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Does Being Compassionate Make You Happier, Healthier, Smarter?

A growing body of research says it does, and a new class in cultivating compassion being offered for the first time in New York City at the Tibet House promises to bring you practices and techniques you can use to help others and, in so doing, help yourself.

At a recent orientation class, Compassion Cultivation Training certified teacher Elizabeth Pyjov jumped right into the experiential aspect of the training, starting a group of about 70 attendees off with a series of stretches and a centering meditation. “You’re more likely to be compassionate toward people with whom you share behavior,” she noted.

In another exercise, participants were asked to imagine a time they felt compassion from or toward someone, reflect on that experience and share the feelings that arose. The responses included heartwarming, gratitude, generosity, happiness, closeness and love.

The training is an initiative of the Stanford Center for Compassion and Altruism Research and Education (CCARE), and will be offered starting March 16th at Tibet House. Through a combination of discussions, readings, exercises and meditations, the class is designed to increase compassion both for oneself and for others, resulting in less stress and anxiety, better mental and physical health, increased feelings of connection, and improved wellbeing.

But does it work? CCARE’s research has shown that our “compassion instinct” is trainable; the Dalai Lama was so committed to the potential of this research that he made a large financial contribution to it. Other research shows that being compassionate also increases our confidence, resilience and longevity.

Pyjov recently finished studying the neuroscience, philosophy and pedagogy of compassion at CCARE, and says she feels “called” to bring the program to the city.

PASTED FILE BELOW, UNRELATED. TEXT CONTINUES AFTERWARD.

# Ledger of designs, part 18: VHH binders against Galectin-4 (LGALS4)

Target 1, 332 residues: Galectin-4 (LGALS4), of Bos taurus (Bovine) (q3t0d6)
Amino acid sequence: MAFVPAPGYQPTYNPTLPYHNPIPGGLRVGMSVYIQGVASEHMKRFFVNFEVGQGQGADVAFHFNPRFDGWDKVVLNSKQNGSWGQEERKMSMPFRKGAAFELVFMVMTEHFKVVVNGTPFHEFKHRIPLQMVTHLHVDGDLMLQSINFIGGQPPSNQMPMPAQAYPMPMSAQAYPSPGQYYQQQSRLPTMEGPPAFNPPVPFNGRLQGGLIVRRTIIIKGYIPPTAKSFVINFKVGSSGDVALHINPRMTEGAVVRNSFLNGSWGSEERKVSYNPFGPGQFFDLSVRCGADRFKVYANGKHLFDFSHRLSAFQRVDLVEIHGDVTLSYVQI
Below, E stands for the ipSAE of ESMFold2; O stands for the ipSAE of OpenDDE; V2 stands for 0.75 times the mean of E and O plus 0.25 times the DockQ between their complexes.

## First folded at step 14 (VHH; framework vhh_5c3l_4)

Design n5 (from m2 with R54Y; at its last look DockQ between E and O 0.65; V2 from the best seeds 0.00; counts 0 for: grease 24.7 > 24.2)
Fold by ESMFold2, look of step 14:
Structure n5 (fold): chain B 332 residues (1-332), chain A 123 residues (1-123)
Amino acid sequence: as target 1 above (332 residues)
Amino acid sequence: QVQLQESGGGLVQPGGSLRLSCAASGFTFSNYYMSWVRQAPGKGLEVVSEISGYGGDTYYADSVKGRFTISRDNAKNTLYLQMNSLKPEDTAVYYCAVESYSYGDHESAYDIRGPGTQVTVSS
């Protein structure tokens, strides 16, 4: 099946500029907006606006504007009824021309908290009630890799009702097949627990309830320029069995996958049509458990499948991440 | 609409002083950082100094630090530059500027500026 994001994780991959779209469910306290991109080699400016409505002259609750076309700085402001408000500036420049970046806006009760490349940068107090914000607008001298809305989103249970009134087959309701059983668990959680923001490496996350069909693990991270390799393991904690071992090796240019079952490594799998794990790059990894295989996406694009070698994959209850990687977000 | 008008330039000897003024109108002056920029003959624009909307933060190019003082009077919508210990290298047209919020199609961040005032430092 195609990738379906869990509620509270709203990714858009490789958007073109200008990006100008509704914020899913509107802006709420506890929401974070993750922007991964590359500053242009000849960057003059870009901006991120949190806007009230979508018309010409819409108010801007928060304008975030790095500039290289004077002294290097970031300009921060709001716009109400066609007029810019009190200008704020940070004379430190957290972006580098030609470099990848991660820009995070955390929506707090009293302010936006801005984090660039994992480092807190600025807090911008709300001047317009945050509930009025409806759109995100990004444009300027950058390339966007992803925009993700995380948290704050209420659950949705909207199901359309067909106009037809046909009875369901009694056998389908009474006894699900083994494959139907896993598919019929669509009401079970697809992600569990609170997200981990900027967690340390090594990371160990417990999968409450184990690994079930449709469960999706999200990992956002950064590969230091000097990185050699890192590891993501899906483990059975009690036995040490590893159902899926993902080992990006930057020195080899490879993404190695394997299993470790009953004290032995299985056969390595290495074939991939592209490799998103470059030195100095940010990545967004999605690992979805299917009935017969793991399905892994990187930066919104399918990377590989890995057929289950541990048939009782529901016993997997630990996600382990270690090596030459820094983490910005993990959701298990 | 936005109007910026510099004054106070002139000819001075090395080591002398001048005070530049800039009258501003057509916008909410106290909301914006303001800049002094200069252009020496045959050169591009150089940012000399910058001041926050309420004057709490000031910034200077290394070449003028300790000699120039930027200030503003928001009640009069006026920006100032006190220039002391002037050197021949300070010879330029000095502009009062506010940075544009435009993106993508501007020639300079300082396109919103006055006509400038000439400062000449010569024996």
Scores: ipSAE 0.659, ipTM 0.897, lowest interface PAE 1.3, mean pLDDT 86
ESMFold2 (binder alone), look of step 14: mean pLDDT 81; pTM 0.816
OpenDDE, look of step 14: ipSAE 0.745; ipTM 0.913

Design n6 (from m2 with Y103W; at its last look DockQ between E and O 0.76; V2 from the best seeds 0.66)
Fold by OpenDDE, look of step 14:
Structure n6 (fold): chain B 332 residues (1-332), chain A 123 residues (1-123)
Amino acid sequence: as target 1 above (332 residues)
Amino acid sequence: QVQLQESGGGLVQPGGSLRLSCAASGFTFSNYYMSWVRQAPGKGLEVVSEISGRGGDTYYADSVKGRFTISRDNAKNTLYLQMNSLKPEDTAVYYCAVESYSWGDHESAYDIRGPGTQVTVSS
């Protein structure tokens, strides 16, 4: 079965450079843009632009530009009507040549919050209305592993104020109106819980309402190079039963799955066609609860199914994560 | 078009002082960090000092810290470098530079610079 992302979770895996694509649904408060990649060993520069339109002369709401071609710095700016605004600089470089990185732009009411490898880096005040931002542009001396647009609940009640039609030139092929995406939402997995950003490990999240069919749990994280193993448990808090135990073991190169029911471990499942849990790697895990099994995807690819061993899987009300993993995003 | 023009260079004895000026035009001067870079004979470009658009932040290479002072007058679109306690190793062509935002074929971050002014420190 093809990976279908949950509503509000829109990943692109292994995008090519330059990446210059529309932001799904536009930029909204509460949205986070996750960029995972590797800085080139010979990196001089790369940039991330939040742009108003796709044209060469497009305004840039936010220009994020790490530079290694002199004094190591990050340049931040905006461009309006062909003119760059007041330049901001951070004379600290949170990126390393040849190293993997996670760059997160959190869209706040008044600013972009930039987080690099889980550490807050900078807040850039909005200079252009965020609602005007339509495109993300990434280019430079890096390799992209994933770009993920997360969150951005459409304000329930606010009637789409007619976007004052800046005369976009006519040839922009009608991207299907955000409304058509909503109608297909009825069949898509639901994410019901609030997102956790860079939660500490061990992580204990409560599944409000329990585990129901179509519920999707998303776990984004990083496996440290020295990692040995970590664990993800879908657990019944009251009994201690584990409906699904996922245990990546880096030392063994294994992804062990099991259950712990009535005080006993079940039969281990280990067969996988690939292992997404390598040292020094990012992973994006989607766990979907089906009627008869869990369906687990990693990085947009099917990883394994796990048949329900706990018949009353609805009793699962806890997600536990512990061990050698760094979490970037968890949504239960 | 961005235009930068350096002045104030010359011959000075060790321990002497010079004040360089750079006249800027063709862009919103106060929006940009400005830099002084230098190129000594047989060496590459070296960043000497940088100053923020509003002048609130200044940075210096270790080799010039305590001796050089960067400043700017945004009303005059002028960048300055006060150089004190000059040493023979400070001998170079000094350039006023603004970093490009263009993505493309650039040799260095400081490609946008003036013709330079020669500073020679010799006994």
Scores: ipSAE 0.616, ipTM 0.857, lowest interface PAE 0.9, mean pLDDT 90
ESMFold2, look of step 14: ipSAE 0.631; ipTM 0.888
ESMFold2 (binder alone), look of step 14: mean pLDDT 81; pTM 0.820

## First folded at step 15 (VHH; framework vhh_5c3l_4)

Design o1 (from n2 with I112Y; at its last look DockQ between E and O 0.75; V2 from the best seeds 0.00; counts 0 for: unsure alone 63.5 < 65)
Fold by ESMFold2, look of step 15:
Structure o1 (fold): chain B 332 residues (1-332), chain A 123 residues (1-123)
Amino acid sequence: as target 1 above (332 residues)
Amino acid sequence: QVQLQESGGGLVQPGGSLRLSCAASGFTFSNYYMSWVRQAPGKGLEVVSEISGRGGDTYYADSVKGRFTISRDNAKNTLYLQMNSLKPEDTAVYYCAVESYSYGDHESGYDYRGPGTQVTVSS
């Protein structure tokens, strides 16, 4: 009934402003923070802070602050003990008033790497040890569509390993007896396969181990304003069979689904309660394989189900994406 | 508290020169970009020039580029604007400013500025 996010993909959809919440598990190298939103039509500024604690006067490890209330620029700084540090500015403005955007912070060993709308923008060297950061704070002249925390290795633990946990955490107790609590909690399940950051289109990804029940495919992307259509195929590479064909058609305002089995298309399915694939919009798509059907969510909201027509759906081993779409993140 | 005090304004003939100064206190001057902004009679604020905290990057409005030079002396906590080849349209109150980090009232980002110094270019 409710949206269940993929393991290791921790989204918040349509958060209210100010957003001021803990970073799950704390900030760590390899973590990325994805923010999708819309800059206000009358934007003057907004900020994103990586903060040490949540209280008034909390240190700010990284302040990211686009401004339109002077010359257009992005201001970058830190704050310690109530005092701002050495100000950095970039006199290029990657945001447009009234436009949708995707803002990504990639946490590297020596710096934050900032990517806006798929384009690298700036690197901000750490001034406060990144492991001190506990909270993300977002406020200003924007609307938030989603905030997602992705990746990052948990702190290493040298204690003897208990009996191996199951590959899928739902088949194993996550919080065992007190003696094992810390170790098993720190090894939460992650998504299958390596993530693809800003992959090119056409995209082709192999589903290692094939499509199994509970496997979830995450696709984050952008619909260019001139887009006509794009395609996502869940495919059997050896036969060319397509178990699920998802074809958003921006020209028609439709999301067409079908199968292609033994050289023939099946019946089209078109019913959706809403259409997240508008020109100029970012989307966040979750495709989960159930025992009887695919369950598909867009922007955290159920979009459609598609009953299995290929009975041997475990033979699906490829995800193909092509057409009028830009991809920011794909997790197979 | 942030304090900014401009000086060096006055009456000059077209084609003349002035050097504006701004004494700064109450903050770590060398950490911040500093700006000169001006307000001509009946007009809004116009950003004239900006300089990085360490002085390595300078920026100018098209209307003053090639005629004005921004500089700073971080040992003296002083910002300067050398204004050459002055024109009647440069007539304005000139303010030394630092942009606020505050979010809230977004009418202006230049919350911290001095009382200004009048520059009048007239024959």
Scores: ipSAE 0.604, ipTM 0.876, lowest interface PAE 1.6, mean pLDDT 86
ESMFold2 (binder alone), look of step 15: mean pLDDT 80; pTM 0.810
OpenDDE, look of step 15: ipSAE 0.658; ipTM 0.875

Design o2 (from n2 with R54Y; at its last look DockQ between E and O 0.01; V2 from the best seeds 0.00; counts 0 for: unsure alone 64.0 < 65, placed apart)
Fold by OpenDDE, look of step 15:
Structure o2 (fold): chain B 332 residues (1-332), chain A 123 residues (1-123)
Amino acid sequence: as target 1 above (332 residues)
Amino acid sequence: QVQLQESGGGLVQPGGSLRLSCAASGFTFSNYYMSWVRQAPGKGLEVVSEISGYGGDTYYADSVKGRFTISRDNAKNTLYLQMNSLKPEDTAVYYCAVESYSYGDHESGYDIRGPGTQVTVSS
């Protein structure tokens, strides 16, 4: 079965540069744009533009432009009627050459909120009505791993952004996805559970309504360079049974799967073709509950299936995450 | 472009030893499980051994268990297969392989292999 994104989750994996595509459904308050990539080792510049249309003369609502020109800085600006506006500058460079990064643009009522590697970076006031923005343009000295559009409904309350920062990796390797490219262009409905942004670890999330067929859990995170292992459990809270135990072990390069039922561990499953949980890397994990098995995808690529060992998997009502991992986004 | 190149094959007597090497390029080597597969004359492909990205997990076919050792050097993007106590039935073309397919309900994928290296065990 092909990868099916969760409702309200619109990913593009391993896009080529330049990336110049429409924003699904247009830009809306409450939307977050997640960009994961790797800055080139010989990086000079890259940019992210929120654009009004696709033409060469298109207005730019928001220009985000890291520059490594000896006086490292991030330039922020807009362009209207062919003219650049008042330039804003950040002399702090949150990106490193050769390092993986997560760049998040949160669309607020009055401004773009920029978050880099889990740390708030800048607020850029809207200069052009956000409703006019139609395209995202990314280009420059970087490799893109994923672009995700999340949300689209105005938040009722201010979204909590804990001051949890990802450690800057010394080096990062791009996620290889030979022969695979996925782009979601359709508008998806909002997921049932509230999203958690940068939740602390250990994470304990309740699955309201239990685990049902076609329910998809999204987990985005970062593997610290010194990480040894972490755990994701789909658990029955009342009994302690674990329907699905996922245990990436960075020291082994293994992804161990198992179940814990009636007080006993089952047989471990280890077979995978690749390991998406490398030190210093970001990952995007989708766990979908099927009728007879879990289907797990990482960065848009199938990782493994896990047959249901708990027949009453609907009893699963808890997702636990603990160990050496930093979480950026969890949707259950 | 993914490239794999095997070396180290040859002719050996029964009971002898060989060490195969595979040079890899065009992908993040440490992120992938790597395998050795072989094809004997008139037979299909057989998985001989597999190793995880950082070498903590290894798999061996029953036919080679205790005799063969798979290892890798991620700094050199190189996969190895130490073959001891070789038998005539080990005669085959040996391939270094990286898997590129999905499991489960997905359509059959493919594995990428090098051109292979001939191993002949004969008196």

“There are so many people in the same place who need to coexist -- so many talented people who are also really stressed,” says the recent Harvard University graduate. “I can relate to that sense of suffering that exists in a very competitive, high-stress environment. I can really understand that kind of anxiety.” She said she chose Tibet House because of its affiliation with the Dalai Lama. She is also offering the training to a variety of doctors and staff at Columbia Medical School as part of their continuing education program, and is seeking more venues at which to offer the course.

Compassion, which literally means “suffering with,” is defined in the training as the combination of awareness that suffering exists, the ability to feel the suffering, and the motivation and willingness to take action to relieve it. This applies both to our own suffering and to that of others. It differs from empathy, says Pyjov, in that it is not “emotional contagion,” but comes from a place of calm. “It’s not just about the external circumstances we find ourselves in, it’s also the individual inner experience of suffering -- and the layer behind that state, the beliefs and attitudes that give rise to our suffering,” she says. Thus meditation is a large component of the training and practice.

Part of Stanford Medical School, CCARE was founded in 2008 to conduct “rigorous scientific studies of compassion and altruistic behavior.” While the research and teachings are secular, those familiar with Buddhist meditation will find the course’s offerings of mindfulness and compassion meditation similar to metta, or lovingkindness meditation.

The research has found that, like other forms of meditation, compassion has actual measurable effects on the brain. For example, the same part of the brain that may be triggered by the pleasure of eating a slice of chocolate cake is also is also triggered by compassionate feelings and actions. Compassion also influences our brains to respond differently to stress, decreasing the likelihood that we will react impulsively in a stressful situation.

Pyjov is excited about expanding the scope of the training. A native of Russia who emigrated to California whenshe was a child, her undergraduate degree is in romance languages and literature. She says she is fascinated by how many references there are to compassion in literature and other historical works, and cited several relevant quotes, such as “Compassion is the chief law of human existence” (Dostoevsky) and “The highest realms of thought are impossible to reach without an understanding of compassion” (Socrates). Pyjov founded and serves as editor in chief of Compassion Journal, an online publication featuring science, literature, book reviews, and individual stories of compassion and a “self-compassionate lifestyle.” “It’s something you read to be inspired,” she says.

The eight-week, 16-hour Compassion Cultivation Training begins on March 16th.

For more information, click here.

For more information about CCARE and compassion research, click here.

--Karen Schwartz, for more information about Karen, click here.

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